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Blanche Wolf Knopf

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Death Date:


President of Alfred A. Knopf Inc

Blanche Wolf Knopf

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Last update: 10/06/2022

By: Lúcia Gaspar - Librarian of the Joaquim Nabuco Foundation - Specialist in Scientific Documentation

Blanche Wolf Knopf was born in New York City, USA, on July 30, 1894, the youngest daughter of Bertha Samuels and Julius W. Wolf, a wealthy Austrian jeweler.


She studied at the New York Gardner School and had private tutors in French and German, which gave her a good ability of both languages.


In 1911, during one of the family’s summer seasons on Long Island, she met Alfred A. Knopf, whom she married on April 14, 1916 and had a son, Alfred A. Knopf Jr, two years later.


A year before they were married, she and Alfred Knopf founded a publishing company, Alfred A. Knopf Inc, which became one of the most important and highly regarded in the United States.


Interested in the techniques and arts of printing, Blanche invested in her knowledge of the area, becoming an expert on the subject. She was responsible for creating the famous logo of the publisher represented by a Russian dog of the Borsoi Wolfhound breed.


From 1920 onwards, she took numerous trips to Europe in search of good authors for publication in the United States. The fact of being polyglot facilitated her contact with European authors and editors. In this way, she obtained contracts for the publication of important writers such as Andre Gide, Thomas Mann, Mikhail Sholokhov, Albert Camus, Jean-Paul Sartre, Ilva Ehrenberg, in addition to publishing the last book written by Sigmund Freud, Moses and Monotheism). In 1921, she became vice president of Alfred A. Knopf Inc.


In 1936 she visited Germany and was impressed with what she found: most German writers and publishers had left the country because of Nazism.


In 1942 she visited Latin America, where she signed contracts with some writers, including the Brazilians Jorge Amado and Gilberto Freyre, of whom Alfred A. Knopf Inc. became the official American publisher.


By the late 1940s, the company was solidly established as one of the leaders in the American publishing market.


In an absolutely masculine world, Blanche Knopf assumed the presidency of Alfred A. Knopf Inc, in 1957, and played an important role in the book publishing market in the 20th century. She has published and promoted the work of European, Hispanic, African-American, and feminist authors.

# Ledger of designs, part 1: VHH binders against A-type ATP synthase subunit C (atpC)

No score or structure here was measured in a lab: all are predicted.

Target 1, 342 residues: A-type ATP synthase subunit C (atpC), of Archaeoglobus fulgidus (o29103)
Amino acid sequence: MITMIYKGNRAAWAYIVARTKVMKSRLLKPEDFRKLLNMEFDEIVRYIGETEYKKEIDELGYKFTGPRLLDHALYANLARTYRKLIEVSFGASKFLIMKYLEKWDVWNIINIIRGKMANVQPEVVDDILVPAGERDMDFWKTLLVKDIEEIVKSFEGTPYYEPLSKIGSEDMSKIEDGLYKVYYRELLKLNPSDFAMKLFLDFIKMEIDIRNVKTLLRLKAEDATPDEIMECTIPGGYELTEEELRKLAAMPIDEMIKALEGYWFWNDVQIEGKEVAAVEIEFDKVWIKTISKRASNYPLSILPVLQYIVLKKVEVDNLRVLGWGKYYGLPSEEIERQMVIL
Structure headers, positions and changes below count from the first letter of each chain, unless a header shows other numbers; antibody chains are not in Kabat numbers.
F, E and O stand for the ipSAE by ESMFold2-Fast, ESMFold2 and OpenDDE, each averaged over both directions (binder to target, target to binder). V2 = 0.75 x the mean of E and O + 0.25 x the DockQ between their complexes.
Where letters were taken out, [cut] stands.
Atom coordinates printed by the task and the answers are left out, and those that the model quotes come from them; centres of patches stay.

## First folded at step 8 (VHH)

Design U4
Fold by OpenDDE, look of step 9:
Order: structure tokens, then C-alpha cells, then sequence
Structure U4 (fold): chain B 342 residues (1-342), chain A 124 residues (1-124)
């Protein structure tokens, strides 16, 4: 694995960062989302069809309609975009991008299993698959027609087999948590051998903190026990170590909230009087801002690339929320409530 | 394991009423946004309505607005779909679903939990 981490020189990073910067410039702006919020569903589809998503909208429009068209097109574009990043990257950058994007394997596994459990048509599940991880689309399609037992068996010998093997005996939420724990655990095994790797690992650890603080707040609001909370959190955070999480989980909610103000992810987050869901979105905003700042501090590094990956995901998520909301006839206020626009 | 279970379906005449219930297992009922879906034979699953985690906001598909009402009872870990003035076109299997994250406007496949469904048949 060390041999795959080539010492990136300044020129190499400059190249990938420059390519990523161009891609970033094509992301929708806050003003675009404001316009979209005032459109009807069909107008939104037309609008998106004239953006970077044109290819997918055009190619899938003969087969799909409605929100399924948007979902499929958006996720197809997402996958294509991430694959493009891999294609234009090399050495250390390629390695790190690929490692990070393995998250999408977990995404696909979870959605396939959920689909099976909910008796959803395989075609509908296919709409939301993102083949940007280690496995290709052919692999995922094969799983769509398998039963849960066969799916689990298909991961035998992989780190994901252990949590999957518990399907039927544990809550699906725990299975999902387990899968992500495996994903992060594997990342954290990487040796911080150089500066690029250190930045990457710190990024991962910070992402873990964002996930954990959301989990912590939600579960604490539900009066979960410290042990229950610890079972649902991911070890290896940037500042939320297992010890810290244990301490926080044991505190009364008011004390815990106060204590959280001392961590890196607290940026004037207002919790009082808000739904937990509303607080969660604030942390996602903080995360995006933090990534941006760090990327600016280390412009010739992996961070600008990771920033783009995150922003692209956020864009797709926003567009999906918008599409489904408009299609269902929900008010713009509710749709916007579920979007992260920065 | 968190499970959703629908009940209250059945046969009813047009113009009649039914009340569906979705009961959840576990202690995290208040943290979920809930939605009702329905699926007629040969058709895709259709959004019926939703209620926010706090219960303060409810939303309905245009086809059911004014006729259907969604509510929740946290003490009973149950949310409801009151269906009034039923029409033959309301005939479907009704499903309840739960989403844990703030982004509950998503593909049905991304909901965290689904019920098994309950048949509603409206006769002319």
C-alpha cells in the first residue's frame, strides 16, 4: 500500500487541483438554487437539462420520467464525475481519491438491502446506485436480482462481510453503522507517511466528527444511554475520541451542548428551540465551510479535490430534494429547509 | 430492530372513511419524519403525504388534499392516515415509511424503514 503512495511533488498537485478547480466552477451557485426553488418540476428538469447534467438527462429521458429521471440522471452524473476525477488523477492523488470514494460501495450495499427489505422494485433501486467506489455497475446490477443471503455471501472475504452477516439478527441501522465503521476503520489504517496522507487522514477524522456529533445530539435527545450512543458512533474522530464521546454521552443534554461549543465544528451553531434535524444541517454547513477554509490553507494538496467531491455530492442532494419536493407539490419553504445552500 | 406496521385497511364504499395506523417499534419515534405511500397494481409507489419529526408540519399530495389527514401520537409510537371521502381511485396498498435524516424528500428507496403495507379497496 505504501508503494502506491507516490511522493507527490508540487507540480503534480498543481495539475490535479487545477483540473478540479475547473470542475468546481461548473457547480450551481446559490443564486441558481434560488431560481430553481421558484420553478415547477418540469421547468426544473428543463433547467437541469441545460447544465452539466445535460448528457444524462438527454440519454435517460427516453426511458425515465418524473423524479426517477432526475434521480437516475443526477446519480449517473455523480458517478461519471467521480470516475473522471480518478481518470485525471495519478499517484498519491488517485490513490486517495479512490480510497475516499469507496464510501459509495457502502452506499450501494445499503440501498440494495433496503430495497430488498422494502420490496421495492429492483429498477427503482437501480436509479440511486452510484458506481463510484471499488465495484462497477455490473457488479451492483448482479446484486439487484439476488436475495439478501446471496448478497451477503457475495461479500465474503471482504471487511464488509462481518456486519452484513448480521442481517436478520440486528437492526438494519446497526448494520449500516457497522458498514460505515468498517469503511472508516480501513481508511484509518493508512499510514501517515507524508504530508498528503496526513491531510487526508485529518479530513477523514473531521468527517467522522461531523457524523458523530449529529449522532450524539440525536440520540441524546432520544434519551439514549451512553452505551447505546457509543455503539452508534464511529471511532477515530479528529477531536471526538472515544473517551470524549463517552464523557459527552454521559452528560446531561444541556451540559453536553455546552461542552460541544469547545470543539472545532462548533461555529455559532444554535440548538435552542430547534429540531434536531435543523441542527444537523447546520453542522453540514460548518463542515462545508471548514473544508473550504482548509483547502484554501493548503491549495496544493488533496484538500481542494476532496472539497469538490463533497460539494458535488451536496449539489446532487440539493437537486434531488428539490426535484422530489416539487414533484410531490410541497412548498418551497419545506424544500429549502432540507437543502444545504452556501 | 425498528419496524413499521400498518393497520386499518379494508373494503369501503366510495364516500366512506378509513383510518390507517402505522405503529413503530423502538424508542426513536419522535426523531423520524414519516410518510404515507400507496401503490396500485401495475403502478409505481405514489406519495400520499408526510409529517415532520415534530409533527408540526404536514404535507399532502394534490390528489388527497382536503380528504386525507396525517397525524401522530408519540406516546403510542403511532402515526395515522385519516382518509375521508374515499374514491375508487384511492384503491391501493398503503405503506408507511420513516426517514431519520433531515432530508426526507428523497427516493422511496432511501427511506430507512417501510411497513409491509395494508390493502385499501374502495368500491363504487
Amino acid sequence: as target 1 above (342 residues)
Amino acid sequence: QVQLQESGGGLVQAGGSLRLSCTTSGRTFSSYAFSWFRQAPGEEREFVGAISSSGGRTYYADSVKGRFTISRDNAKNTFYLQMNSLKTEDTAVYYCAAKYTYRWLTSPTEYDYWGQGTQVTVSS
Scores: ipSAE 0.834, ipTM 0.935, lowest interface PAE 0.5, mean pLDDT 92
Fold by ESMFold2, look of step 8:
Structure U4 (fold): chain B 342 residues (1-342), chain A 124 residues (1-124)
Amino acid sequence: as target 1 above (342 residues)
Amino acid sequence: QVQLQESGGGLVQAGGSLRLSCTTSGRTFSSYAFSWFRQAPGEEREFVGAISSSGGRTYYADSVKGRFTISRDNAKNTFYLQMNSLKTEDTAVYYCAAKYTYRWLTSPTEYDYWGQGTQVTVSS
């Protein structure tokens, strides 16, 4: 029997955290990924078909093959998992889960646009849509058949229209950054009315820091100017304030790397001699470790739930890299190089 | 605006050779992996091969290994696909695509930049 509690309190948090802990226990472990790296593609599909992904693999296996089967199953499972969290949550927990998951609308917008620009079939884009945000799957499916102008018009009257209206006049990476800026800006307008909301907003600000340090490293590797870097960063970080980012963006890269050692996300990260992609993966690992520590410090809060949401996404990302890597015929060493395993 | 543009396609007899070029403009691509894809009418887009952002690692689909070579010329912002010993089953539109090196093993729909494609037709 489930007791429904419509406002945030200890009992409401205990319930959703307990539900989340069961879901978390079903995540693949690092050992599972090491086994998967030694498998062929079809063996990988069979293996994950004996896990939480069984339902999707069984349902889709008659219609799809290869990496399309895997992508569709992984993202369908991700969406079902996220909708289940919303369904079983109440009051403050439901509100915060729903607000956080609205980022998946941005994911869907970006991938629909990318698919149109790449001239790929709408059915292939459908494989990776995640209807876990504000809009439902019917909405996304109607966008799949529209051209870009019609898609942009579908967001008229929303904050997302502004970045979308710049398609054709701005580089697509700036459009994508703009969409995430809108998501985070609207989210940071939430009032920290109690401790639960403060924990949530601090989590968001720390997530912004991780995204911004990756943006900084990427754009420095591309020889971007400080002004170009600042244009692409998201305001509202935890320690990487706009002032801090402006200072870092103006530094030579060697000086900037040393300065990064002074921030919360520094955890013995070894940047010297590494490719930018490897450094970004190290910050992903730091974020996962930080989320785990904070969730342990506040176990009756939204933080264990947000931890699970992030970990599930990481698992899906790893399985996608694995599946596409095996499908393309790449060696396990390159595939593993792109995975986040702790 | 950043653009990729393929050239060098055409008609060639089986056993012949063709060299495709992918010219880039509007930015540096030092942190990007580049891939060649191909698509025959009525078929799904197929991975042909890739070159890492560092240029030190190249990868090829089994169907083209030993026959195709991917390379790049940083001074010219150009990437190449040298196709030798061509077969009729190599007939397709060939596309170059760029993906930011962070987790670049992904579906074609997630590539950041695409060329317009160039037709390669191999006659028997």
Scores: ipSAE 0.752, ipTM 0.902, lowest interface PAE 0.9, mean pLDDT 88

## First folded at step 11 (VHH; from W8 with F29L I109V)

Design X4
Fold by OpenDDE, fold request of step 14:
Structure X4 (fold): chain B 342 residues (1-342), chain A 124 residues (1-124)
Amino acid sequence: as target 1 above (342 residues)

For her work promoting European and South American authors, she received from the French government the titles of Knight (1949) and Officer (1960) of the Legion of Honor and from the Brazilian government the National Order of the Southern Cross.


On June 4, 1966, a month before her 72nd birthday, Blanche Knopf died in New York City. She worked as an editor until the last moments of her life. Although she could no longer read manuscripts, she made other people read them and she always had the final word on the books that should be published.


In 1968, Alfred A. Knopf Inc. donated a large collection of books to help rebuild the library collection of the then Joaquim Nabuco Institute for Social Research – IJNPS (now Fundação Joaquim Nabuco), which was hit by a flood of the Capibaribe River. As a tribute to the memory of the American businesswoman, the IJNPS board gave her name to the Library.



Recife, March 27, 2009.


sources consulted

BLANCHE W. Knopf, 1894-1966: biographical Sketch. Disponível em: <>. Acesso em: 23 mar. 2009.

BRODY, Seymour “Sy”. Blanche Wolf Knopf (1894-1966). Disponível em: <>. Acesso em: 4 mar. 2009.

KNOPF, Blanche: Overview, Personal life, Career details, Chronology: Blanche Knopf, Social and economic impact (1894-1966). Disponível em: <>. Acesso em: 23 mar. 2009.

how to quote this text

GASPAR, Lúcia. Blanche Wolf Knopf. In: PESQUISA Escolar. Recife: Fundação Joaquim Nabuco, 2009. Available from: Access on: Month. day, year. (Ex.: Aug. 6, 2021.)